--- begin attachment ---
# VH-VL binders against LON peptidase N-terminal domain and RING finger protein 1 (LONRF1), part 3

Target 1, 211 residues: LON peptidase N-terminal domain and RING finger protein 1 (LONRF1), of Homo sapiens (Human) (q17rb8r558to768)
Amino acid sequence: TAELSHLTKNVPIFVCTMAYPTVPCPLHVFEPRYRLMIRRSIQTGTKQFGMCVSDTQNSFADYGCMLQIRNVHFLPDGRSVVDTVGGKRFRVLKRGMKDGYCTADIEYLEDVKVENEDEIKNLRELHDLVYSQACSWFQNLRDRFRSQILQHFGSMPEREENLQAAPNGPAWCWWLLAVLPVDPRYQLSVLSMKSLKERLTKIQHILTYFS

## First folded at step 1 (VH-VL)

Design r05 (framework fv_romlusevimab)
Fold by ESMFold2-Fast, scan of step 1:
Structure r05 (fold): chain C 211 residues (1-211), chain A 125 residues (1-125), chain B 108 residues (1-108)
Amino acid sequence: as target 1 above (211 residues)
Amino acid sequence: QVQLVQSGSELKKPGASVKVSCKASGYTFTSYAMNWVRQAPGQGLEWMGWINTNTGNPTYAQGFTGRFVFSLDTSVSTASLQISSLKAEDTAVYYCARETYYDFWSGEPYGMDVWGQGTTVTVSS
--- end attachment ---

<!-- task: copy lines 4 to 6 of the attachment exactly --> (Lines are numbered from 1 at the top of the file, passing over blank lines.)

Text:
## First folded at step 1 (VH-VL)

Design r05 (framework fv_romlusevimab)
Fold by ESMFold2-Fast, scan of step 1: